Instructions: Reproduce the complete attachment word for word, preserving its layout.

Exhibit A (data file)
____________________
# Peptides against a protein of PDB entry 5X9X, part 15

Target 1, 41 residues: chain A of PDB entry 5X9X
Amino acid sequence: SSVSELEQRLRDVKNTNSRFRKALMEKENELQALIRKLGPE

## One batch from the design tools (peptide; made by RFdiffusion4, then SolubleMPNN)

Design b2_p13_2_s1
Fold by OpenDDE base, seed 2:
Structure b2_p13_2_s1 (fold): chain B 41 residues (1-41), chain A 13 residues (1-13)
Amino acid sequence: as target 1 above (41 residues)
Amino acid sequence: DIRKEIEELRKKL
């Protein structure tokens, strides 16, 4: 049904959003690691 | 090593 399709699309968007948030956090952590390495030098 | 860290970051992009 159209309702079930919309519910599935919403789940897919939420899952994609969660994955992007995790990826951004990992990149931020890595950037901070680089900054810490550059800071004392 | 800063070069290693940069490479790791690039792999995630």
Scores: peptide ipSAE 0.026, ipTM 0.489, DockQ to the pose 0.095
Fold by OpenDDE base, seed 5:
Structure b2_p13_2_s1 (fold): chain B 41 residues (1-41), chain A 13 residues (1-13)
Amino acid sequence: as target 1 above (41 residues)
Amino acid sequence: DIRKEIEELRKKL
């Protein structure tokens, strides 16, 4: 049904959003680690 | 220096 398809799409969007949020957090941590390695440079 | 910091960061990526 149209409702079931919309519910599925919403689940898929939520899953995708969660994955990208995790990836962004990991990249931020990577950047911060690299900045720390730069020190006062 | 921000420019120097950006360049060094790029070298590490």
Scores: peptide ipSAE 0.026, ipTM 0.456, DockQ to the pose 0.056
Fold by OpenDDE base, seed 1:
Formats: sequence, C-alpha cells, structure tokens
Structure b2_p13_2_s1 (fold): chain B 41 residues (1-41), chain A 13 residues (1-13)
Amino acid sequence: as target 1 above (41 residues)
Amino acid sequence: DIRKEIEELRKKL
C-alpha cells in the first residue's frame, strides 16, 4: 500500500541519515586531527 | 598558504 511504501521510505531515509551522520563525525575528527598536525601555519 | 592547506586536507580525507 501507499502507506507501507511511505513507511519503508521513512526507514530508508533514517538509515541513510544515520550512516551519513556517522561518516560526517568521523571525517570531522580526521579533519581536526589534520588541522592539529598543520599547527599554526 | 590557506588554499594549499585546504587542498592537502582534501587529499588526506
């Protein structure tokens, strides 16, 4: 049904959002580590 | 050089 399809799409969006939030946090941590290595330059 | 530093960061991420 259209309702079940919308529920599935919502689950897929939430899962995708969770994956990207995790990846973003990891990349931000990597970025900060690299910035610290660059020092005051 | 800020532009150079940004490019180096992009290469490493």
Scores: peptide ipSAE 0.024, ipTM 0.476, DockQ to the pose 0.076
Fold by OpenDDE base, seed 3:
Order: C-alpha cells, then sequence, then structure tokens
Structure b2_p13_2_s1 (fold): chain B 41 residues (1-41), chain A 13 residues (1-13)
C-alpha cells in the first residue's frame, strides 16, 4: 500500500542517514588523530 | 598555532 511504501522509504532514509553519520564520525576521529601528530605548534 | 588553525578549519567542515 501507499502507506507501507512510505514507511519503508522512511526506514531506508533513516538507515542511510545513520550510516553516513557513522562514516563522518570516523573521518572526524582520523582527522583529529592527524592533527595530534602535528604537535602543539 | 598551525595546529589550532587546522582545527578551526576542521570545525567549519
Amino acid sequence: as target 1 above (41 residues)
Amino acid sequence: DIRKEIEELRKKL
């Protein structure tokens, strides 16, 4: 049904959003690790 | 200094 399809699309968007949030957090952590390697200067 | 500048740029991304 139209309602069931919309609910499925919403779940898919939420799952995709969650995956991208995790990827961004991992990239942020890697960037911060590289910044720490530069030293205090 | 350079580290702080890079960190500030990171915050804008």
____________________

# Peptides against a protein of PDB entry 5X9X, part 15

Target 1, 41 residues: chain A of PDB entry 5X9X
Amino acid sequence: SSVSELEQRLRDVKNTNSRFRKALMEKENELQALIRKLGPE

## One batch from the design tools (peptide; made by RFdiffusion4, then SolubleMPNN)

Design b2_p13_2_s1
Fold by OpenDDE base, seed 2:
Structure b2_p13_2_s1 (fold): chain B 41 residues (1-41), chain A 13 residues (1-13)
Amino acid sequence: as target 1 above (41 residues)
Amino acid sequence: DIRKEIEELRKKL
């Protein structure tokens, strides 16, 4: 049904959003690691 | 090593 399709699309968007948030956090952590390495030098 | 860290970051992009 159209309702079930919309519910599935919403789940897919939420899952994609969660994955992007995790990826951004990992990149931020890595950037901070680089900054810490550059800071004392 | 800063070069290693940069490479790791690039792999995630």
Scores: peptide ipSAE 0.026, ipTM 0.489, DockQ to the pose 0.095
Fold by OpenDDE base, seed 5:
Structure b2_p13_2_s1 (fold): chain B 41 residues (1-41), chain A 13 residues (1-13)
Amino acid sequence: as target 1 above (41 residues)
Amino acid sequence: DIRKEIEELRKKL
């Protein structure tokens, strides 16, 4: 049904959003680690 | 220096 398809799409969007949020957090941590390695440079 | 910091960061990526 149209409702079931919309519910599925919403689940898929939520899953995708969660994955990208995790990836962004990991990249931020990577950047911060690299900045720390730069020190006062 | 921000420019120097950006360049060094790029070298590490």
Scores: peptide ipSAE 0.026, ipTM 0.456, DockQ to the pose 0.056
Fold by OpenDDE base, seed 1:
Formats: sequence, C-alpha cells, structure tokens
Structure b2_p13_2_s1 (fold): chain B 41 residues (1-41), chain A 13 residues (1-13)
Amino acid sequence: as target 1 above (41 residues)
Amino acid sequence: DIRKEIEELRKKL
C-alpha cells in the first residue's frame, strides 16, 4: 500500500541519515586531527 | 598558504 511504501521510505531515509551522520563525525575528527598536525601555519 | 592547506586536507580525507 501507499502507506507501507511511505513507511519503508521513512526507514530508508533514517538509515541513510544515520550512516551519513556517522561518516560526517568521523571525517570531522580526521579533519581536526589534520588541522592539529598543520599547527599554526 | 590557506588554499594549499585546504587542498592537502582534501587529499588526506
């Protein structure tokens, strides 16, 4: 049904959002580590 | 050089 399809799409969006939030946090941590290595330059 | 530093960061991420 259209309702079940919308529920599935919502689950897929939430899962995708969770994956990207995790990846973003990891990349931000990597970025900060690299910035610290660059020092005051 | 800020532009150079940004490019180096992009290469490493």
Scores: peptide ipSAE 0.024, ipTM 0.476, DockQ to the pose 0.076
Fold by OpenDDE base, seed 3:
Order: C-alpha cells, then sequence, then structure tokens
Structure b2_p13_2_s1 (fold): chain B 41 residues (1-41), chain A 13 residues (1-13)
C-alpha cells in the first residue's frame, strides 16, 4: 500500500542517514588523530 | 598555532 511504501522509504532514509553519520564520525576521529601528530605548534 | 588553525578549519567542515 501507499502507506507501507512510505514507511519503508522512511526506514531506508533513516538507515542511510545513520550510516553516513557513522562514516563522518570516523573521518572526524582520523582527522583529529592527524592533527595530534602535528604537535602543539 | 598551525595546529589550532587546522582545527578551526576542521570545525567549519
Amino acid sequence: as target 1 above (41 residues)
Amino acid sequence: DIRKEIEELRKKL
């Protein structure tokens, strides 16, 4: 049904959003690790 | 200094 399809699309968007949030957090952590390697200067 | 500048740029991304 139209309602069931919309609910499925919403779940898919939420799952995709969650995956991208995790990827961004991992990239942020890697960037911060590289910044720490530069030293205090 | 350079580290702080890079960190500030990171915050804008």